During the pandemic, BYKEA is equipping drivers with personal protective gear such as gloves and masks. Photos by Zakria Hafeez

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By Zia Ur Rehman

KARACHI, Pakistan—In pre-COVID-19 times, the city streets here were swarming with legions of minibikes.

Now the streets are largely empty—except for some of the minibikes, and that’s something the city is thankful for.

To check the spread of COVID-19, the provincial government of Sindh, which covers the capital city of Karachi, imposed a strict lockdown in March. It was a move that created a dilemma—how to ensure the most vulnerable people, whose livelihoods had been severely impacted by the crisis, could get access to food.

Amid the lockdown, which restricts movement of people and economic activities, the government found it didn’t have a systematic way to deliver food to people who couldn’t travel to grocery stores or markets. To be transparent, the government decided it needed a technology-based solution to track what households received food parcels.

Enter Bykea, a transport and logistics app connecting people and goods via motorbikes in major cities across Pakistan.

BYKEA is delivering food parcels to Karachi’s low-income residents during the COVID-19 crisis.
BYKEA is delivering food parcels to Karachi’s low-income residents during the COVID-19 crisis.

Bykea is helping the Karachi city district government and civil society groups to deliver food parcels to thousands of people in Karachi registered as earning $150 a month or less. Bykea is delivering the parcels at no cost to the government, while the Karachi Trust Relief, an NGO focused on disaster management, covers 40 percent of Bykea’s costs of about $0.70 per delivery.

“There are nearly 17 million motorbikes in Pakistan. This is the primary asset of the middle class, so it made sense to leverage smartphones and motorbikes into income-generating assets for this significant population,” said Bykea founder Muneeb Maayr.

Bykea, which has 200 full-time employees, is using its network of 30,000 motorbike driver-partners to help the city tackle challenges to food security.

It works like this: Bykea’s call center team, comprised mostly of women working from home, reaches out to food parcel recipients, obtains their exact GPS locations, and dispatches the job automatically on the Bykea app. The driver then delivers the food parcel, capturing the national ID number of the receiver to ensure those who need food the most are getting critical supplies.

This approach led many non-governmental organizations (NGOs) to seek Bykea’s help as well, including Saylani Welfare Trust, Behbud, Rizq Foundation, and Orange Tree Foundation. NGOs were struggling to get food rations to people because vans making the deliveries were being attacked by people desperate for food. Bykea delivers a single ration at a time and hasn’t experienced any thefts or attacks on its biker partners.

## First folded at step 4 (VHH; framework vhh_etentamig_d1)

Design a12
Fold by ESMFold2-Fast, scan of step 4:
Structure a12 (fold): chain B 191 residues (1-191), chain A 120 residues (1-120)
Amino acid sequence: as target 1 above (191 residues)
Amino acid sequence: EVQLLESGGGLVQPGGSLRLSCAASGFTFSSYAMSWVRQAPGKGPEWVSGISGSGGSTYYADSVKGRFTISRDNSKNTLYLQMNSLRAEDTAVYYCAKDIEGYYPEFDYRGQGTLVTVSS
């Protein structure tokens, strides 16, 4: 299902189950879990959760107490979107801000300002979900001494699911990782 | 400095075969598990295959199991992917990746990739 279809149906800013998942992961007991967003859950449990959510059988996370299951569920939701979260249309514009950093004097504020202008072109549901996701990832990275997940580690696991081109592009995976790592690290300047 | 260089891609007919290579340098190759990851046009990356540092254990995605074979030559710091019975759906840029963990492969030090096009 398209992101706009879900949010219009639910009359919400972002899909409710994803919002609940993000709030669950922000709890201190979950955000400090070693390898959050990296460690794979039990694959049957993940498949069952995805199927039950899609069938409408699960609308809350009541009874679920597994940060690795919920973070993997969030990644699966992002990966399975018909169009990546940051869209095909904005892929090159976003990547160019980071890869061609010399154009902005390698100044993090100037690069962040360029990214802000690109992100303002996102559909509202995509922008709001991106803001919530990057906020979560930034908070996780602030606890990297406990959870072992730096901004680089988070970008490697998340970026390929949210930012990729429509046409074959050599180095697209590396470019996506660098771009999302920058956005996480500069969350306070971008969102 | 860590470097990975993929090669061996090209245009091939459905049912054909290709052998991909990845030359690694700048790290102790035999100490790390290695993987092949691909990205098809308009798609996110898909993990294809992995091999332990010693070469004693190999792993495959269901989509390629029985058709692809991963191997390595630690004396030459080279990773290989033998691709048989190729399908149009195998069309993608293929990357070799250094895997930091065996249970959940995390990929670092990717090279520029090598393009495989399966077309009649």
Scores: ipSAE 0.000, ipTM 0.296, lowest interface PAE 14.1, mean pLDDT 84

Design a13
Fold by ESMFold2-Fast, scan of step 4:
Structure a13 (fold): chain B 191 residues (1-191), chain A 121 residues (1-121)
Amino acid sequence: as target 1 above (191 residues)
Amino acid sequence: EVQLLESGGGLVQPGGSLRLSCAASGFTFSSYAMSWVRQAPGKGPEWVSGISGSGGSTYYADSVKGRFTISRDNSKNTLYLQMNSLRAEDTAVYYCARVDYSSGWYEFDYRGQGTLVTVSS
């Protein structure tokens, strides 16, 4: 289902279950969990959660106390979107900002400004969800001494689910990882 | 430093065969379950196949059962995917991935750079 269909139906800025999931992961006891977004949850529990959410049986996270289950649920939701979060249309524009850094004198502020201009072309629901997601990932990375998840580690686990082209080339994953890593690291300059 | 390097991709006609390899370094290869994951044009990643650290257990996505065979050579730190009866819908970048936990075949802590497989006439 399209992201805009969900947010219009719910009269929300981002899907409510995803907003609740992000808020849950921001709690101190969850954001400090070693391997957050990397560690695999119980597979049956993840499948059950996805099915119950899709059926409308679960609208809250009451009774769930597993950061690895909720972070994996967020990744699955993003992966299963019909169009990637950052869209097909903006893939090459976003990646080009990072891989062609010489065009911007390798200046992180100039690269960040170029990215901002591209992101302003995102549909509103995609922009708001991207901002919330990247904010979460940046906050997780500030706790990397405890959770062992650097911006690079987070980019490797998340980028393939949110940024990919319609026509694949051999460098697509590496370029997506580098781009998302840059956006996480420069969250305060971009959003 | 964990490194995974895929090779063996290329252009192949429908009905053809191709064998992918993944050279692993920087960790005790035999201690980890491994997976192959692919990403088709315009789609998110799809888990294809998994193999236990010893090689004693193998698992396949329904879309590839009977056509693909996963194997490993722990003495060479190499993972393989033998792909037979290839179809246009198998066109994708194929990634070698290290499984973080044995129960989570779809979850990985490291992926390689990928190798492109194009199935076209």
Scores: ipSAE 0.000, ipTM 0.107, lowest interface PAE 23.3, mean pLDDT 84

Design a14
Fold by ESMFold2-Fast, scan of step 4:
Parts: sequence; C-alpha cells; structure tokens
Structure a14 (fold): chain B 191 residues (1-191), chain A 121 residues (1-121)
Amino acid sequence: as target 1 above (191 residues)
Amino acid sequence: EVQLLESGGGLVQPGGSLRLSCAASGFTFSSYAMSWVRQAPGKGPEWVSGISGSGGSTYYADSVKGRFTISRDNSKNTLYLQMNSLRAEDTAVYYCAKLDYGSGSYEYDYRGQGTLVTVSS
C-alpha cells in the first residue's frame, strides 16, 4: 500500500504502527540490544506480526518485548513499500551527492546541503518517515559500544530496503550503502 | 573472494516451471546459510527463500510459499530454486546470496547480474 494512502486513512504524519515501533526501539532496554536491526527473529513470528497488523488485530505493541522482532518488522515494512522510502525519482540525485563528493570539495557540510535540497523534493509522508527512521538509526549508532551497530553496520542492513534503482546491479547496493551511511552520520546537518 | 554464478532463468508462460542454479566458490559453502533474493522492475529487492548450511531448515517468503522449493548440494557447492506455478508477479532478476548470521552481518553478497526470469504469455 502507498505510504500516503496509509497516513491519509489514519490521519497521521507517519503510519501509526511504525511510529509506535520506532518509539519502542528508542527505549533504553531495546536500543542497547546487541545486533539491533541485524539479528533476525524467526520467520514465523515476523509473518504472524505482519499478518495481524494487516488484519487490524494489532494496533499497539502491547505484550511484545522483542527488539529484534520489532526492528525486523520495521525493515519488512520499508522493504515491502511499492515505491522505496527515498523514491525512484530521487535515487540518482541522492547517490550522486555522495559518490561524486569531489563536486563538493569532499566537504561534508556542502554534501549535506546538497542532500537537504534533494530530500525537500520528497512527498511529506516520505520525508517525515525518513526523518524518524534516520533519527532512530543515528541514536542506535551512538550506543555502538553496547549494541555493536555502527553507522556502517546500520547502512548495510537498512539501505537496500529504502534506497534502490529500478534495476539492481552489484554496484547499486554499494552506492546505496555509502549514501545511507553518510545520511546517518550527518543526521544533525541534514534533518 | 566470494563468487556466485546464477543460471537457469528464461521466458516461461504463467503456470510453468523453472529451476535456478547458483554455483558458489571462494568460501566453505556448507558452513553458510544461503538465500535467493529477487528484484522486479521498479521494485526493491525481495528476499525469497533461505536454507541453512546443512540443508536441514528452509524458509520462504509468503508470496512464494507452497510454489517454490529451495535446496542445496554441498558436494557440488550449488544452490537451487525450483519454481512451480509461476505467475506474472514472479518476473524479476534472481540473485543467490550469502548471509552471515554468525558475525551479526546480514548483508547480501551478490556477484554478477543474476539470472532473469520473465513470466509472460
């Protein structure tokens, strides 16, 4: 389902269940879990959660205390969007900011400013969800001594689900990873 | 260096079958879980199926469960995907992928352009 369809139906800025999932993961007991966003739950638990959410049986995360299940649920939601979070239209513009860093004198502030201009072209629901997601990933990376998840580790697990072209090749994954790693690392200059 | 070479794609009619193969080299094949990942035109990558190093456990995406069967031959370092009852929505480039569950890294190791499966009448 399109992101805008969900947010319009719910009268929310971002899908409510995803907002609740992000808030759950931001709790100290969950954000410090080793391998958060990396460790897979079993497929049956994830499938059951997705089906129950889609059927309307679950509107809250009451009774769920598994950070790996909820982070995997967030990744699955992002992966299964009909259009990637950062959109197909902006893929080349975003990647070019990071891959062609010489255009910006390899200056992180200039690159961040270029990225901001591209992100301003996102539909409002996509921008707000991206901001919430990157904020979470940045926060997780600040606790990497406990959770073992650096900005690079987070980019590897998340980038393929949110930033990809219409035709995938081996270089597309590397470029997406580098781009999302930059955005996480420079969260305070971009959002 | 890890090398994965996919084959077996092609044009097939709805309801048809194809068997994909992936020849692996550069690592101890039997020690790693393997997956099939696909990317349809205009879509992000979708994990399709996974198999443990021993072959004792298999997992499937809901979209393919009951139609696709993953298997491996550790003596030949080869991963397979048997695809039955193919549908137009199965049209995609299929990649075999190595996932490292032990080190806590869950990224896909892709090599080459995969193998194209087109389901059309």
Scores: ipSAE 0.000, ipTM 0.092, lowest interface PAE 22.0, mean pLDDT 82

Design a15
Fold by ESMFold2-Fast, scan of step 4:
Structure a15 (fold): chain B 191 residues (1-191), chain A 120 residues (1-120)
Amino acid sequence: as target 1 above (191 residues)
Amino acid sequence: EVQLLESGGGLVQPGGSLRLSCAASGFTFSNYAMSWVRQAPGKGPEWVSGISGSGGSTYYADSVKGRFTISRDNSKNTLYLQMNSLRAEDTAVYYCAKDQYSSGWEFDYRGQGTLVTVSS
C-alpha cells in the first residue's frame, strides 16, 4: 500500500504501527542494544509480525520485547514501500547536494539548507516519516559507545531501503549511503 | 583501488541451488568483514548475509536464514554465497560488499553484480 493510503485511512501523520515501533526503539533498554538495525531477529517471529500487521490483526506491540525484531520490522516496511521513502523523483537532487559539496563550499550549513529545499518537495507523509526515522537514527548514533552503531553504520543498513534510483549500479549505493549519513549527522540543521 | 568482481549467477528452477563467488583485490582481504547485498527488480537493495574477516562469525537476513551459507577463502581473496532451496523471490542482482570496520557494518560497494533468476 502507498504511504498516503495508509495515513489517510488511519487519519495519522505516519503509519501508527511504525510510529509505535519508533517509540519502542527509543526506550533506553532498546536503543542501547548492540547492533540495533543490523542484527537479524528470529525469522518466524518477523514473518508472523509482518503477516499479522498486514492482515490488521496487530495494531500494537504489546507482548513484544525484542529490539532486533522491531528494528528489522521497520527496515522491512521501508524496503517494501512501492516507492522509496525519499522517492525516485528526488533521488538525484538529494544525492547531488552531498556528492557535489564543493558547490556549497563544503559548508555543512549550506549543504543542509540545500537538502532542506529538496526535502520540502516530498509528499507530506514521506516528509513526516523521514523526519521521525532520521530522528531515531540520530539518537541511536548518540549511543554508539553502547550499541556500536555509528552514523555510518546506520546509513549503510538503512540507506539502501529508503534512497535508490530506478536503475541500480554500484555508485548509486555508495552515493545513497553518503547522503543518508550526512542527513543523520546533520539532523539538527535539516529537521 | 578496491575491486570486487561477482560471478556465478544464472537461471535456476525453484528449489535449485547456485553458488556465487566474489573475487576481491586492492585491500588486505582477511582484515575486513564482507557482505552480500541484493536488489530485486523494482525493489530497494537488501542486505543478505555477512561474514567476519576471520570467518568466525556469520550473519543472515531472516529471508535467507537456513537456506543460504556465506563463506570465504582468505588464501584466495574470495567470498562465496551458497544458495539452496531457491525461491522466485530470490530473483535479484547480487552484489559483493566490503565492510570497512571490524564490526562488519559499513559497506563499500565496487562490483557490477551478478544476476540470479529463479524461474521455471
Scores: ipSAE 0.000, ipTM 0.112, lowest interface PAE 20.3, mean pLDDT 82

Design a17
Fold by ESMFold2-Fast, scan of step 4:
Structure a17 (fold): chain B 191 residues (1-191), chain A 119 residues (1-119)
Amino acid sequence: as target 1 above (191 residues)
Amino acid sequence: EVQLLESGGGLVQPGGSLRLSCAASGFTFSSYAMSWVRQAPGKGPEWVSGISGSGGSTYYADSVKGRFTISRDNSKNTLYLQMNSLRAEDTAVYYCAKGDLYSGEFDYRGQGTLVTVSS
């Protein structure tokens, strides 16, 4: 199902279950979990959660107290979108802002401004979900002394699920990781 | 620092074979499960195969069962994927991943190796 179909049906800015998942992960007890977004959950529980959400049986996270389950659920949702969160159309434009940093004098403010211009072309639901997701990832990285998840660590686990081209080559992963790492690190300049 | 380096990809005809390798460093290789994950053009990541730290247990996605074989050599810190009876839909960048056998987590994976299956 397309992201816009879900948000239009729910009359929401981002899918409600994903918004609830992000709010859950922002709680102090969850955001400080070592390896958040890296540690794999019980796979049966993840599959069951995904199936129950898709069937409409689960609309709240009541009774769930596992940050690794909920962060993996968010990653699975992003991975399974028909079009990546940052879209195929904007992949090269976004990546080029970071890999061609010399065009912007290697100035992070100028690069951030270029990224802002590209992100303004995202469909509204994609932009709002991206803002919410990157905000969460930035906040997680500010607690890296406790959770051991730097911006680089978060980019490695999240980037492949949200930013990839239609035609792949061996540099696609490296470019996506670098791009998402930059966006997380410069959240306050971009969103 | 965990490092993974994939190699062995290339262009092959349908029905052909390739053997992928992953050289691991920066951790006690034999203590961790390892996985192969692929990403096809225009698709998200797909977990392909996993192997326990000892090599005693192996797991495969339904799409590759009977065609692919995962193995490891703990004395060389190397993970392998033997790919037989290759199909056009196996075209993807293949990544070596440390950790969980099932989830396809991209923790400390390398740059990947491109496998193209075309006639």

Working together, BYKEA’s motorbike drivers have the capacity to deliver up to 500 ration packs per day.
Working together, BYKEA’s motorbike drivers have the capacity to deliver up to 500 ration packs per day.

“Bykea have the capacity to deliver up to 500 ration packs a day to those families who truly need our help. We are strong together and will come out stronger,” said Abida Malik, the President of Behbud.

The rations are coming at a critical time for many residents in Karachi, such as Amna Hasan, who lost her job working in the stitching department of a local textile producer due to a drop in demand for the company’s products.

“Our incomes have already dried up and it’s heartening to see caring people in this hour of crisis,” said said Hasan, 40.

With movement restricted, Bykea is also helping to keep its biker network active and earning an income by filling a gap in food ration delivery.

Thirty-nine-year-old Raheel Farhan used to work at a garment factory in Karachi. He is now is a partner motorbike driver for Bykea, able to earn an income to support his family while also supporting his community.

“I love my job because in these unprecedented times we are at the forefront of food ration distribution with the local authorities and civil society organizations,” said Farhan. “My Bykea colleagues and I have distributed rations to thousands of disadvantaged families.”

Bykea has equipped its bikers with personal protective gear such as gloves and masks. The company also added a tool in the app to take drivers’ temperatures.

Bykea is one of the seven portfolio companies of Sarmayacar, one of the first early-stage venture capital funds supporting tech-driven startups in Pakistan. IFC is an investor in Sarmayacar.

“By delivering rations to thousands of households in partnership with the local authorities and civil society, we have been doing our part to fill institutional gaps in these hard times,” said Maayr.

Published in May 2020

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